Ford sued the dealer in November in a rushed attempt to try to prevent another resale, but the dealer claimed during litigation that the lawsuit was too late, as someone else had already bought the car.
Court records show that the case against Cena was officially closed on June 20 and the one against the place that eventually bought his car, Chico, California dealership New Autos Inc., was closed on June 21. Both cases centered around Ford’s customer agreement that handpicked buyers aren’t allowed to resell the limited-run Le Mans-style supercar for the first 24 months of ownership, and court dates were set for next year.
In both cases, a generic settlement statement was filed in court with no details on the settlement itself—only that the case was “dismissed with prejudice and without costs or attorney’s fees to any party.” “Dismissed with prejudice” is legal jargon for “the plaintiff can’t bring this same case back to court.”
Details on Cena’s settlement were announced by his law firm, which said the settlement was for an undisclosed amount of money that Ford will donate to charity. There don’t appear to be any published details on the case with New Autos Inc., but Jalopnik has asked Ford, the dealer and the legal representatives for both parties what those details are. We’ll update the story if we hear back.
New Autos Inc. came into possession of all 647 horsepower of Cena’s $460,000 Ford GT late last year, after he was in the 7 percent of the 7,000 applicants that got one of the cars when Ford revived the GT for the 2017 model year.
Whether they’re worth $5,000 or $500,000, a quick resale isn’t a big deal with most cars. It sure isn’t worthy of news coverage. But the GT is different, in that this generation came with a big, signed stipulation—those chosen to buy the car wouldn’t be allowed to resell it for two years to prevent a “loss of brand value,” as Ford claimed in its suit against Cena. Ford learned Cena had sold the car on Oct. 20, 2017, less than a month after he got it on Sept. 23 of that year.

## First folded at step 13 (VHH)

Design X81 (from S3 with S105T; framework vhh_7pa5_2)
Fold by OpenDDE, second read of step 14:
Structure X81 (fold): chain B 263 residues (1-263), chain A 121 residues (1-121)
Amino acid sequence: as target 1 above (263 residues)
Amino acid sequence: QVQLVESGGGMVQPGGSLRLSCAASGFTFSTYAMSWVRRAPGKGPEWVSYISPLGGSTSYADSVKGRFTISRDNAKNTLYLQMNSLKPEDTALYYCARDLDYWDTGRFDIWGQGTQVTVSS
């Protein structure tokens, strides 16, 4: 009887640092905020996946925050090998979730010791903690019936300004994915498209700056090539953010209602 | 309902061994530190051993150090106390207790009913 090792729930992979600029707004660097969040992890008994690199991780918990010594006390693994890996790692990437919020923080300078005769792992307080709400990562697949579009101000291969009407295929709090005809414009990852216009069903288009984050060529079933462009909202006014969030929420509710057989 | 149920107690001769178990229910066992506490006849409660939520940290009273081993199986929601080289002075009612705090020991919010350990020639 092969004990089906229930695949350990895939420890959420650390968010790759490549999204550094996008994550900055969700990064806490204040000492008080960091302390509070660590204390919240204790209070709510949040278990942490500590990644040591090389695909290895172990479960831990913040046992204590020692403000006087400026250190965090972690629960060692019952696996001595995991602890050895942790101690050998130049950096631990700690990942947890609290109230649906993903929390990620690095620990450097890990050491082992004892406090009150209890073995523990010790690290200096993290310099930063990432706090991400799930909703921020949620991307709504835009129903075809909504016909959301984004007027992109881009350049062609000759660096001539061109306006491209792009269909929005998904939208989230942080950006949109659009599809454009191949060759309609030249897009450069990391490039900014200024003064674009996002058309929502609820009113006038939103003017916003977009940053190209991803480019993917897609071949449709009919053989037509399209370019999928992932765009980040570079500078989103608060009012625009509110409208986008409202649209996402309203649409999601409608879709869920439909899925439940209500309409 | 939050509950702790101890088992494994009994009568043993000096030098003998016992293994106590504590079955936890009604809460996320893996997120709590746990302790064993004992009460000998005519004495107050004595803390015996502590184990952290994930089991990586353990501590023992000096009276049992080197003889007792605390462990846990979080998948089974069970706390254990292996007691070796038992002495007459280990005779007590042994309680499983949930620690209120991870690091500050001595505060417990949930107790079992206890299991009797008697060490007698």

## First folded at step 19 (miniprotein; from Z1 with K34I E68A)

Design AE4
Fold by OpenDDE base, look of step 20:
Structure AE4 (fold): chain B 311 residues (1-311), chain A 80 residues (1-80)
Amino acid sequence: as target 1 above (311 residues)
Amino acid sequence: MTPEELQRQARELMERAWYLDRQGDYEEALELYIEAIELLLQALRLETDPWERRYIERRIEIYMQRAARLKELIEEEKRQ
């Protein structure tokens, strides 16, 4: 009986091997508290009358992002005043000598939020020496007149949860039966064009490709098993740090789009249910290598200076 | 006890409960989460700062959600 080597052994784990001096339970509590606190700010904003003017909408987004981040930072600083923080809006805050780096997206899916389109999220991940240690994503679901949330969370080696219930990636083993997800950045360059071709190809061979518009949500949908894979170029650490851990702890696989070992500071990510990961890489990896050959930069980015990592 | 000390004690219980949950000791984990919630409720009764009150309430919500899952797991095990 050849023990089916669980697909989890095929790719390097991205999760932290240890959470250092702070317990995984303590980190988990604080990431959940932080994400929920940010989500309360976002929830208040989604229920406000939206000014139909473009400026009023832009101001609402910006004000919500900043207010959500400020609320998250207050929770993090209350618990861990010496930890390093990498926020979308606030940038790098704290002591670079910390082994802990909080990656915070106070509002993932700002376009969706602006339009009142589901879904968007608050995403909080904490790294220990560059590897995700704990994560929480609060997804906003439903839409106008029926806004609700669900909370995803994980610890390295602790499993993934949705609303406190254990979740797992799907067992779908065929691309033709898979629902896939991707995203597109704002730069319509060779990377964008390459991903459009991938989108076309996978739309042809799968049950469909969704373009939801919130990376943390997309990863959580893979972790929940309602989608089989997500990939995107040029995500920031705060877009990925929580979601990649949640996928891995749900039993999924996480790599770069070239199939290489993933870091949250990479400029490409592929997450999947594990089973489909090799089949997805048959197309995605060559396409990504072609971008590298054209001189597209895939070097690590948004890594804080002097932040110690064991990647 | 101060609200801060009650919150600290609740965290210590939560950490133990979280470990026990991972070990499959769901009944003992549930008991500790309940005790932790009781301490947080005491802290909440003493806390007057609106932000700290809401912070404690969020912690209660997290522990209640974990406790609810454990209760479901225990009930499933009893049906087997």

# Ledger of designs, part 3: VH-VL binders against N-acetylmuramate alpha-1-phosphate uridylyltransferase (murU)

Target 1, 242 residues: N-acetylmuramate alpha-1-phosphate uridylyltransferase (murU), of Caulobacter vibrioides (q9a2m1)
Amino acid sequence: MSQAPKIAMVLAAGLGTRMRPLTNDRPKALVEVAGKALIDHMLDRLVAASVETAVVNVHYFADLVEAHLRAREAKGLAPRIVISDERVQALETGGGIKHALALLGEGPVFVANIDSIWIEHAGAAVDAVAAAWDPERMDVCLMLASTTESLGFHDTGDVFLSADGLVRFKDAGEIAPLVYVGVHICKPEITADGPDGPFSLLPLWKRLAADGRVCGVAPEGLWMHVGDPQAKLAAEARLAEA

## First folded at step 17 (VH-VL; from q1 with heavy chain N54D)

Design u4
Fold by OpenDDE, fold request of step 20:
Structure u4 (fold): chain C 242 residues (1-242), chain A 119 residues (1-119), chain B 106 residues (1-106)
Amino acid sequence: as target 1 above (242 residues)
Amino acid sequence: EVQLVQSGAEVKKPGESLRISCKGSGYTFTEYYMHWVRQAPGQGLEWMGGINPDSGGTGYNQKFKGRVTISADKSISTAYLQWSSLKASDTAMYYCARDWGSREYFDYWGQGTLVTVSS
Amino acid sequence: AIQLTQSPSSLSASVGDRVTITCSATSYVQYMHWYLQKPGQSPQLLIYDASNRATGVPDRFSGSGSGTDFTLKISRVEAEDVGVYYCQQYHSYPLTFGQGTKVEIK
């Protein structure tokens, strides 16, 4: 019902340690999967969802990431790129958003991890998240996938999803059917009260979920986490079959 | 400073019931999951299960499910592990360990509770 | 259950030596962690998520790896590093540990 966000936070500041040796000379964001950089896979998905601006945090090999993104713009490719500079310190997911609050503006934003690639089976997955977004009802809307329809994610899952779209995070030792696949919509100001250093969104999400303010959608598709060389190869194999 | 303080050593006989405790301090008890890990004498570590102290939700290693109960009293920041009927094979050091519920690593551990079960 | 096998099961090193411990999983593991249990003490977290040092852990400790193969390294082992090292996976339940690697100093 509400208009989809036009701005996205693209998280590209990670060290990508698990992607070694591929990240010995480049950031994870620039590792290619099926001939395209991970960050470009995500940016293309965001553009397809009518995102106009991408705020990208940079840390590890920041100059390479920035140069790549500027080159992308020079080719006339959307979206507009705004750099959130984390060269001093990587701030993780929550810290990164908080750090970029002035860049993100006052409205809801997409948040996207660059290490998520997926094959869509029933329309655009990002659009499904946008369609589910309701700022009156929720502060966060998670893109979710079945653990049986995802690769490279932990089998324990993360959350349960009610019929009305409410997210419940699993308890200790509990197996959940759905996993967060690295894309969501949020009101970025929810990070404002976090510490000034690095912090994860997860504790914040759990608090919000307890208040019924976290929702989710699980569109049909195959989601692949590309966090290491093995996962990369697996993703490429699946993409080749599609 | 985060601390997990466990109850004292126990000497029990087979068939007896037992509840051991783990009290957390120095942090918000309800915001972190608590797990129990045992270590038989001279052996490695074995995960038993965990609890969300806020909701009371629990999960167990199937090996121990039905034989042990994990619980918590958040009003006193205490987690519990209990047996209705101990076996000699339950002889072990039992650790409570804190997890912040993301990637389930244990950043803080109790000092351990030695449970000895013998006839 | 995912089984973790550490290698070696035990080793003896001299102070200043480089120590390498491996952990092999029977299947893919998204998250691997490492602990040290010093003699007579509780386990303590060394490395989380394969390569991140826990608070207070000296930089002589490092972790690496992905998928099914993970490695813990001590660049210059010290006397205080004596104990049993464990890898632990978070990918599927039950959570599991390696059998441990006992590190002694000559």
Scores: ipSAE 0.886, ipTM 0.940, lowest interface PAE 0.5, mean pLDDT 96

The agreement has made quite a few headlines, like the lawsuits involving Cena and New Autos Inc., as well as a mystery $1.6-million Ford GT sale at Mecum Auctions that no one was able to get a real explanation for.
Cena and New Autos Inc. were sued by Ford within eight days of each other, with New Autos Inc. getting the hammer first in an attempt by Ford to keep the company from reselling the car again. New Autos Inc. claimed in response to the lawsuit that the car was resold weeks before it heard from Ford, and therefore the dealer would not take the car back from the buyer.
One of the main claims in Ford’s lawsuit was that New Autos Inc. knew about the agreement Cena signed with Ford to not resell the car, and the dealer denied that claim in its response to Ford’s original complaint.
Jalopnik was not able to identify the person who might have purchased the car, although a title was issued for it in California on Feb. 20 of this year, months after New Autos Inc. claimed to have resold it. But there have been no further lawsuits by Ford in U.S. District Courts regarding any of its GTs since the Cena and New Autos Inc. filings, meaning the person who purchased it from New Autos Inc. hasn’t been sought after at the federal level.
In any case, Ford is out of the federal courts in regards to the GT—for now.